Meet the Squad of Mosquito-Eating Species
Mosquitoes are unwanted visitors to our backyards, but nature can offer solutions that don’t involve chemicals or bug sprays. Often overlooked and under-appreciated, the following wildlife species are especially helpful for us all because they are excellent at consuming mosquitoes!
Check out this squad of mosquito-eaters and how they get the job done:
We should all love seeing nighthawks catch and eat flying insects on the wing in summer skies above buildings, treetops, and grasslands. They are a champion among the birds that consume mosquitoes with their wide, bristle-lined mouths adapted to easily scoop prey from the air, and long, pointed wings and tails for precision aerial maneuvering.
Other birds known to dine on mosquitoes include purple martins, Eastern bluebirds, red-eyed vireos, yellow warblers, downy woodpeckers, house wrens, Baltimore orioles, and hummingbirds.
The claim to fame for dragonflies in the fight against mosquito infestations is preventing mosquitoes from ever launching into the air. Mosquitoes lay eggs in bodies of standing water, and dragonfly larvae happily eat the mosquito larvae before they grow into adults. Dragonflies on the wing also eat adult mosquitoes. Awesome.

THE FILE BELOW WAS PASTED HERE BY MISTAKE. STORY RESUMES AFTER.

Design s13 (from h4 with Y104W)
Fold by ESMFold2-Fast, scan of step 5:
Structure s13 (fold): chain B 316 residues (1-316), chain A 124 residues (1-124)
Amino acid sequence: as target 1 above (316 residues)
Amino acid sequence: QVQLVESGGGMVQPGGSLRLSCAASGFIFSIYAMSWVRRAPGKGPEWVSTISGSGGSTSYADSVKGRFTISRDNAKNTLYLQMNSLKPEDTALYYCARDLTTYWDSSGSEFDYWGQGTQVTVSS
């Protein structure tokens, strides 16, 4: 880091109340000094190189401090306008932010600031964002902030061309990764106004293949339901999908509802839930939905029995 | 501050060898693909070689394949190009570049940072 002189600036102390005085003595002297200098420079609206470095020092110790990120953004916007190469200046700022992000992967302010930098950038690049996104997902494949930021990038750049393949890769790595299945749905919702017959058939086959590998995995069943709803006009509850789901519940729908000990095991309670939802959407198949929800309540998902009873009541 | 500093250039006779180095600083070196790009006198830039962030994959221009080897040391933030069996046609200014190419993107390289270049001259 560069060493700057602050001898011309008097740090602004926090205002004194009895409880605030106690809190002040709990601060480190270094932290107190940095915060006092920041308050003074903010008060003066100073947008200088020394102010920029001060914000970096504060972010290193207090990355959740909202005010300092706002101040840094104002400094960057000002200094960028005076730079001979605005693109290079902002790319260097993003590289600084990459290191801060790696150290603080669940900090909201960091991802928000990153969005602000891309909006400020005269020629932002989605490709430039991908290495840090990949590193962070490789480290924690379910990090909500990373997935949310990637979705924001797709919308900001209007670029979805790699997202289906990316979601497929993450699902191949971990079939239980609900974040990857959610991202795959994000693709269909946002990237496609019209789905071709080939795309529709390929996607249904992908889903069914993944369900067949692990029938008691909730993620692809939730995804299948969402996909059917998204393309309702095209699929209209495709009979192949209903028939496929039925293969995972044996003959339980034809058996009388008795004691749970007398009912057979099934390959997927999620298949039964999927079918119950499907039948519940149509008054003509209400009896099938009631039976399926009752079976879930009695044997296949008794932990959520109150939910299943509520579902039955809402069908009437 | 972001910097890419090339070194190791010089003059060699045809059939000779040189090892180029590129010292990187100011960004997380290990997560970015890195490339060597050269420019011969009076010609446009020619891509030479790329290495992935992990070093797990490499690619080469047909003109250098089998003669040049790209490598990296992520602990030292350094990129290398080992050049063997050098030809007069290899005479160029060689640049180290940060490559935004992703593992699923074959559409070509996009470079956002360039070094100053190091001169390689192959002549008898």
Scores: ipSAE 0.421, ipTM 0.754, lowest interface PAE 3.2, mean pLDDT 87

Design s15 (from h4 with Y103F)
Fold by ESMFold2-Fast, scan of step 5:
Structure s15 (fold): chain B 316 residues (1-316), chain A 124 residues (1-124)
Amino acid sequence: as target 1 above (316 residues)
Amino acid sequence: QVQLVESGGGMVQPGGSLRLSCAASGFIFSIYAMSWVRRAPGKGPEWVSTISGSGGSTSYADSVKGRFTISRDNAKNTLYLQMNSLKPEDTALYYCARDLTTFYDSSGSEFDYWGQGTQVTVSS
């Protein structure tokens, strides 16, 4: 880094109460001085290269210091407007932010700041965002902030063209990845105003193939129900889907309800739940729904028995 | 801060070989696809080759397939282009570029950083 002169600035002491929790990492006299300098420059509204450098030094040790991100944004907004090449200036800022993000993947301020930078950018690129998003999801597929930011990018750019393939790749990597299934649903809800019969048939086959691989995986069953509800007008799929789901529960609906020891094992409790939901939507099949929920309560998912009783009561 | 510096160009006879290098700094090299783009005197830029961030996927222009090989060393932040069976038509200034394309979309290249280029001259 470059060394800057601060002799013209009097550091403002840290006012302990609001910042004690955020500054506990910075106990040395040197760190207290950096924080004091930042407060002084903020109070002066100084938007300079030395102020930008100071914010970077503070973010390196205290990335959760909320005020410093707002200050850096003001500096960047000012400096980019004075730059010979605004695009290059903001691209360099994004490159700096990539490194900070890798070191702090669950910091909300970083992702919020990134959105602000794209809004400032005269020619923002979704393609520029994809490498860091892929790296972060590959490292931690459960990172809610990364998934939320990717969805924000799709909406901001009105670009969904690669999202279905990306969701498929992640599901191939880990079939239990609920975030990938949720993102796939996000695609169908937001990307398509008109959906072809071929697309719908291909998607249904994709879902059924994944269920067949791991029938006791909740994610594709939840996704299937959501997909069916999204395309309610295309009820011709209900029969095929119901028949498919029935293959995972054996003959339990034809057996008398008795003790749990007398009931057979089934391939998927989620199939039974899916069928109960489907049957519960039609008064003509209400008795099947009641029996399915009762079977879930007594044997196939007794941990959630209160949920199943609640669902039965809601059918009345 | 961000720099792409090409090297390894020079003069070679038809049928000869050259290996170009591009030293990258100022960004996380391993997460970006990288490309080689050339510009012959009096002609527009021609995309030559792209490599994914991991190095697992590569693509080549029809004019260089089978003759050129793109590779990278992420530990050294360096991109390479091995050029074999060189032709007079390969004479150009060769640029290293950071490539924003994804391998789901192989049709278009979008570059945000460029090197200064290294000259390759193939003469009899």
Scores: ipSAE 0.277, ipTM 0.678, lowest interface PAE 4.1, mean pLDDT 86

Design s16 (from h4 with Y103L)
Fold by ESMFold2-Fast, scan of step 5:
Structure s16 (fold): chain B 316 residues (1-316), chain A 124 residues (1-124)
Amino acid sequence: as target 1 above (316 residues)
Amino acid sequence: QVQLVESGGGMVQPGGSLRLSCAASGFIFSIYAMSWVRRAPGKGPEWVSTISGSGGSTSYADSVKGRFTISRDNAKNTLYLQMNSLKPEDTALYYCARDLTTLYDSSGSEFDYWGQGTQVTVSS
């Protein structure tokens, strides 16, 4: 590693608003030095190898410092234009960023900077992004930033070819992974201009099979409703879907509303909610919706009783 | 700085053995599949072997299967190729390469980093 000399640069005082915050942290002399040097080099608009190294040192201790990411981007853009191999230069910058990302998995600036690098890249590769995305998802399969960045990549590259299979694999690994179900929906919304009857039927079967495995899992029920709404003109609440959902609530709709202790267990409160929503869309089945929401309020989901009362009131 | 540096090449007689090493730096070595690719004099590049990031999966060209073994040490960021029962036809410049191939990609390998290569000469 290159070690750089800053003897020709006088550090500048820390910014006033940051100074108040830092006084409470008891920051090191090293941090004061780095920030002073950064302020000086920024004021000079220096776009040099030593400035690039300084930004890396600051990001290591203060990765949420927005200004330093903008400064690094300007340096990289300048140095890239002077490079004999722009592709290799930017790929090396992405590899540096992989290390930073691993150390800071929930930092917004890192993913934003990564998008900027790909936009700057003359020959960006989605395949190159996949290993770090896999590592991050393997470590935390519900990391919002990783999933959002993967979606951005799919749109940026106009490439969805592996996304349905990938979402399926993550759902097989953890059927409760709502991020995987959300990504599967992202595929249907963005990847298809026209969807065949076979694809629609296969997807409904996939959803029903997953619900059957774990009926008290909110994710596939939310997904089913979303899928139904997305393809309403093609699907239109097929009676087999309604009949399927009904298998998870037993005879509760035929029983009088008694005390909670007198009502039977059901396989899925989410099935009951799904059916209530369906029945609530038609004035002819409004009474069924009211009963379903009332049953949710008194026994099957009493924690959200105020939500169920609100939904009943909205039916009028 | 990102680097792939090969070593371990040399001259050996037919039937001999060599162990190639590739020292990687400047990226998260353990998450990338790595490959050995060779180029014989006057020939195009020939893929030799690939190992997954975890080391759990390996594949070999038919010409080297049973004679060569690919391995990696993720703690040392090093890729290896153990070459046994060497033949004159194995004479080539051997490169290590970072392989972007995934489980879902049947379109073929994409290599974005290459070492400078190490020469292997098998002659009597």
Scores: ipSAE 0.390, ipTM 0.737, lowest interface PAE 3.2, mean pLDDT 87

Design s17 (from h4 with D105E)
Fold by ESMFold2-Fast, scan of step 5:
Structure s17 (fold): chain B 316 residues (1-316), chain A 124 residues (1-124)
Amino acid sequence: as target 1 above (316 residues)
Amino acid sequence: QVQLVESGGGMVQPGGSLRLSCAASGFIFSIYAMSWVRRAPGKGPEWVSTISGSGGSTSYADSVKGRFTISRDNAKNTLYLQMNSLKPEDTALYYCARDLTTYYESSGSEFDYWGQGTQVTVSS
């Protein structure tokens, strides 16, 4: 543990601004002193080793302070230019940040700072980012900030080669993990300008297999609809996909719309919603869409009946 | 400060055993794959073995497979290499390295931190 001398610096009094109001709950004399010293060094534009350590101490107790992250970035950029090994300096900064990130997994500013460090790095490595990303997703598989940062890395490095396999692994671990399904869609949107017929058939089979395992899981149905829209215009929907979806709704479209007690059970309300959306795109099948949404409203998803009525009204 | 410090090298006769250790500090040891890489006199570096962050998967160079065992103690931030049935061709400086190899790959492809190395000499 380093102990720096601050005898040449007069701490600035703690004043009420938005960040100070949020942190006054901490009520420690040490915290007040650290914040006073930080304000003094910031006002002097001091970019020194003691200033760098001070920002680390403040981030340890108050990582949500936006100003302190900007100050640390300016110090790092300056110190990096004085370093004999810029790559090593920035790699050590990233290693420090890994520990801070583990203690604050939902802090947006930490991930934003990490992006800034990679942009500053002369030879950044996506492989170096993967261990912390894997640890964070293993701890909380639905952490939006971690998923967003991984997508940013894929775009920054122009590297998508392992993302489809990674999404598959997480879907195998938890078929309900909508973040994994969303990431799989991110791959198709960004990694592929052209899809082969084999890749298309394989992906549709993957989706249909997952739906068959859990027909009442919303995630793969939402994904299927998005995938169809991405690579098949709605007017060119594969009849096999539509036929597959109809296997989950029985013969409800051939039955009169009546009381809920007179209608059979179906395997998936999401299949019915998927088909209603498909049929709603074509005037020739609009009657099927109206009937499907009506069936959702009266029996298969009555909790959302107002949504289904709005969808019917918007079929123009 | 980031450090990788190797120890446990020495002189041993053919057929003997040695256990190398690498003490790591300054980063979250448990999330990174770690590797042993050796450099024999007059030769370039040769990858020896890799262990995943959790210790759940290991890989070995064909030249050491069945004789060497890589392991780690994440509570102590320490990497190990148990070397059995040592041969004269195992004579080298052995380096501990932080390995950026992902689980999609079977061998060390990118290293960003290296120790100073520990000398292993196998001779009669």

The Eastern Red-Spotted Newt is found in forested areas, living near fresh water streams, ponds, marshes, lakes, or beaver ponds. Insects are a mainstay of their diet and these newts help control mosquito populations from Nova Scotia south to Georgia and as far west as western Tennessee by eating mosquito eggs and larvae.
Studies have shown that juvenile freshwater turtles eat mosquito larvae. In one Louisiana study, researchers placed young red-eared slider turtles in roadside ditches filled with mosquito larvae. At the end of the study, the mosquito larvae population was reduced by 99%. Case closed, thanks to turtles!
Bats’ sonar-like means of hunting down their prey makes mosquitoes easy targets for bats to catch—and their appetite for mosquitoes is undeniable. A University of Wisconsin study found evidence of mosquito consumption in over 70 percent of the guano samples from little brown bats, suggesting that bats in their natural habitat eat far more mosquitoes than previously thought.
We’re busy all year long protecting habitat, recovering declining populations, and helping to create wildlife friendly gardens so these mosquito-eaters can thrive and you can better enjoy summer evenings outside.
Please join with us to support mosquito consuming wildlife by making a donation today.
This blog is a part of a series on managing mosquitoes. More blogs in the series: